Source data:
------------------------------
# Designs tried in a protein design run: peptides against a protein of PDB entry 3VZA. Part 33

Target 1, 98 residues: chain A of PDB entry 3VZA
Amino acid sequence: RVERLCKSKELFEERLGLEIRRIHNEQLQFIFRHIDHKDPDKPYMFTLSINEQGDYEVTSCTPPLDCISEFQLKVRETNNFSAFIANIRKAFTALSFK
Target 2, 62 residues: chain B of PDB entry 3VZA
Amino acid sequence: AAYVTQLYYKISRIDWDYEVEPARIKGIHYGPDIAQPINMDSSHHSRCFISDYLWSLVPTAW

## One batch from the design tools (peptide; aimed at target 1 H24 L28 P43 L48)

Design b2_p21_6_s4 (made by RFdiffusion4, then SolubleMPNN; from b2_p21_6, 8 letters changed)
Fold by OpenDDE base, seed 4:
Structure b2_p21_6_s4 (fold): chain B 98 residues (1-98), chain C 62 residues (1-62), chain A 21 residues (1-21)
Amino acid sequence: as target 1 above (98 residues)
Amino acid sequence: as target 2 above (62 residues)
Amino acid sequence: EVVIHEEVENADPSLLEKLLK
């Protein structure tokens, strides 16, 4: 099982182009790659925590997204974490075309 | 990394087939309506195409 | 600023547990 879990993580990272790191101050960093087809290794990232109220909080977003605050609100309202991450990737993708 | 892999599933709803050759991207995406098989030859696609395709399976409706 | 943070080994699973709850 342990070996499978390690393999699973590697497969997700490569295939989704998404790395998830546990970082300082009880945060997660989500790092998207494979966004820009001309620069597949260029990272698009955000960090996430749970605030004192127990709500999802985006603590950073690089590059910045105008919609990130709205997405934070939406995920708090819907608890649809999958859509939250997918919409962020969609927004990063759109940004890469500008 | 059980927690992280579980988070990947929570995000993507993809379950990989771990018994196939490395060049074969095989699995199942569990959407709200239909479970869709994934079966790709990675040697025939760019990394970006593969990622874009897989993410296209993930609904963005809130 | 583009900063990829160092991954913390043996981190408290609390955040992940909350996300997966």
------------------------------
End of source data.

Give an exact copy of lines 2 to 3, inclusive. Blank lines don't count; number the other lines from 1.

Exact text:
Target 1, 98 residues: chain A of PDB entry 3VZA
Amino acid sequence: RVERLCKSKELFEERLGLEIRRIHNEQLQFIFRHIDHKDPDKPYMFTLSINEQGDYEVTSCTPPLDCISEFQLKVRETNNFSAFIANIRKAFTALSFK